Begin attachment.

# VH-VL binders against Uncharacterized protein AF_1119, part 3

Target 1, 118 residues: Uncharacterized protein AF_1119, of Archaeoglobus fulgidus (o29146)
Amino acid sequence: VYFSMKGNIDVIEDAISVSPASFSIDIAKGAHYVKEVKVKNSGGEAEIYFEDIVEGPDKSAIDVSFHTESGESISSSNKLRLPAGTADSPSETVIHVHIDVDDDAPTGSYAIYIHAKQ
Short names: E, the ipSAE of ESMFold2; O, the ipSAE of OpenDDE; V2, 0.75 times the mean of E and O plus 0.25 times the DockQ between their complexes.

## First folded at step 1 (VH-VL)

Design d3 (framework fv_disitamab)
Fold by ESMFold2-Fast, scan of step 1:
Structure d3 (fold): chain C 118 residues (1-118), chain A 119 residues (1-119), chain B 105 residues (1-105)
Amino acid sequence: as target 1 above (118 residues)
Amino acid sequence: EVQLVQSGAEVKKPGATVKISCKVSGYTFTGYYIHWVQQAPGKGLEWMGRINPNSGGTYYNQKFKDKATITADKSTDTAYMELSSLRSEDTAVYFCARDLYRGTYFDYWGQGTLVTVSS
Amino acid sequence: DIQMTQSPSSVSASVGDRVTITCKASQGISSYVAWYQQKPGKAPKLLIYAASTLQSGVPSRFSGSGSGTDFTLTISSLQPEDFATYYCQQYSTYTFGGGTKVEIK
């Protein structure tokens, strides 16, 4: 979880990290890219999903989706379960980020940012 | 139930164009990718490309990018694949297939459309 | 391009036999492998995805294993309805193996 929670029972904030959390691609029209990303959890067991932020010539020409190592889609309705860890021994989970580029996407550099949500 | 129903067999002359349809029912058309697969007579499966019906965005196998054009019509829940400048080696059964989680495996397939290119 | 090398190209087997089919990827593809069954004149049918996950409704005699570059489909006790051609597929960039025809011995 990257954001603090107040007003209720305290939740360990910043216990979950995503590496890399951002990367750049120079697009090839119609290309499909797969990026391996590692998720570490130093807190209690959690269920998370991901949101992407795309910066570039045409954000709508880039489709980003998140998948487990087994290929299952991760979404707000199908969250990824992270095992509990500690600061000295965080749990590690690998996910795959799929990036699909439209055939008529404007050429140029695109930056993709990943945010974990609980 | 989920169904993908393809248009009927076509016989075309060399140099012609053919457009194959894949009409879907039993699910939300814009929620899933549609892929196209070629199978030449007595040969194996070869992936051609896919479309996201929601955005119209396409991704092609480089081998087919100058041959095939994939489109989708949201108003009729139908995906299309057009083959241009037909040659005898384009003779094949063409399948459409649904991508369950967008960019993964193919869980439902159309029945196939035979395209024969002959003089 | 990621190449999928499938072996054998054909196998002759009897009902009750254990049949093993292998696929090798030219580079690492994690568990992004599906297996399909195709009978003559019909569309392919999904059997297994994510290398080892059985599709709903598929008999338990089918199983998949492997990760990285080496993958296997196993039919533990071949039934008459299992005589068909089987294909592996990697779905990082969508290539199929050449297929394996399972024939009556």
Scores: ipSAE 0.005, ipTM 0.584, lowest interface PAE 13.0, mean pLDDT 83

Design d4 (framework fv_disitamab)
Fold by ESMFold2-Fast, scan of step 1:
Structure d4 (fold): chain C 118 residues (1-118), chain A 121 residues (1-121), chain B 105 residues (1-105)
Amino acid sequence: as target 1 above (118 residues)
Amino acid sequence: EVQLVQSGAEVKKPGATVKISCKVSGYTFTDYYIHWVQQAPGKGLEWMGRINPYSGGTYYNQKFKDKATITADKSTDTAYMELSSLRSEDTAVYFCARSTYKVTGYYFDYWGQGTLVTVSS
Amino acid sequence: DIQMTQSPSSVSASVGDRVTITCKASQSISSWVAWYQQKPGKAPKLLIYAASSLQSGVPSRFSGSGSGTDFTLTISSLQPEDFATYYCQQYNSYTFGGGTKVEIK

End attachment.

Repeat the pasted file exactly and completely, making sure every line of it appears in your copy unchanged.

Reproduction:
# VH-VL binders against Uncharacterized protein AF_1119, part 3

Target 1, 118 residues: Uncharacterized protein AF_1119, of Archaeoglobus fulgidus (o29146)
Amino acid sequence: VYFSMKGNIDVIEDAISVSPASFSIDIAKGAHYVKEVKVKNSGGEAEIYFEDIVEGPDKSAIDVSFHTESGESISSSNKLRLPAGTADSPSETVIHVHIDVDDDAPTGSYAIYIHAKQ
Short names: E, the ipSAE of ESMFold2; O, the ipSAE of OpenDDE; V2, 0.75 times the mean of E and O plus 0.25 times the DockQ between their complexes.

## First folded at step 1 (VH-VL)

Design d3 (framework fv_disitamab)
Fold by ESMFold2-Fast, scan of step 1:
Structure d3 (fold): chain C 118 residues (1-118), chain A 119 residues (1-119), chain B 105 residues (1-105)
Amino acid sequence: as target 1 above (118 residues)
Amino acid sequence: EVQLVQSGAEVKKPGATVKISCKVSGYTFTGYYIHWVQQAPGKGLEWMGRINPNSGGTYYNQKFKDKATITADKSTDTAYMELSSLRSEDTAVYFCARDLYRGTYFDYWGQGTLVTVSS
Amino acid sequence: DIQMTQSPSSVSASVGDRVTITCKASQGISSYVAWYQQKPGKAPKLLIYAASTLQSGVPSRFSGSGSGTDFTLTISSLQPEDFATYYCQQYSTYTFGGGTKVEIK
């Protein structure tokens, strides 16, 4: 979880990290890219999903989706379960980020940012 | 139930164009990718490309990018694949297939459309 | 391009036999492998995805294993309805193996 929670029972904030959390691609029209990303959890067991932020010539020409190592889609309705860890021994989970580029996407550099949500 | 129903067999002359349809029912058309697969007579499966019906965005196998054009019509829940400048080696059964989680495996397939290119 | 090398190209087997089919990827593809069954004149049918996950409704005699570059489909006790051609597929960039025809011995 990257954001603090107040007003209720305290939740360990910043216990979950995503590496890399951002990367750049120079697009090839119609290309499909797969990026391996590692998720570490130093807190209690959690269920998370991901949101992407795309910066570039045409954000709508880039489709980003998140998948487990087994290929299952991760979404707000199908969250990824992270095992509990500690600061000295965080749990590690690998996910795959799929990036699909439209055939008529404007050429140029695109930056993709990943945010974990609980 | 989920169904993908393809248009009927076509016989075309060399140099012609053919457009194959894949009409879907039993699910939300814009929620899933549609892929196209070629199978030449007595040969194996070869992936051609896919479309996201929601955005119209396409991704092609480089081998087919100058041959095939994939489109989708949201108003009729139908995906299309057009083959241009037909040659005898384009003779094949063409399948459409649904991508369950967008960019993964193919869980439902159309029945196939035979395209024969002959003089 | 990621190449999928499938072996054998054909196998002759009897009902009750254990049949093993292998696929090798030219580079690492994690568990992004599906297996399909195709009978003559019909569309392919999904059997297994994510290398080892059985599709709903598929008999338990089918199983998949492997990760990285080496993958296997196993039919533990071949039934008459299992005589068909089987294909592996990697779905990082969508290539199929050449297929394996399972024939009556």
Scores: ipSAE 0.005, ipTM 0.584, lowest interface PAE 13.0, mean pLDDT 83

Design d4 (framework fv_disitamab)
Fold by ESMFold2-Fast, scan of step 1:
Structure d4 (fold): chain C 118 residues (1-118), chain A 121 residues (1-121), chain B 105 residues (1-105)
Amino acid sequence: as target 1 above (118 residues)
Amino acid sequence: EVQLVQSGAEVKKPGATVKISCKVSGYTFTDYYIHWVQQAPGKGLEWMGRINPYSGGTYYNQKFKDKATITADKSTDTAYMELSSLRSEDTAVYFCARSTYKVTGYYFDYWGQGTLVTVSS
Amino acid sequence: DIQMTQSPSSVSASVGDRVTITCKASQSISSWVAWYQQKPGKAPKLLIYAASSLQSGVPSRFSGSGSGTDFTLTISSLQPEDFATYYCQQYNSYTFGGGTKVEIK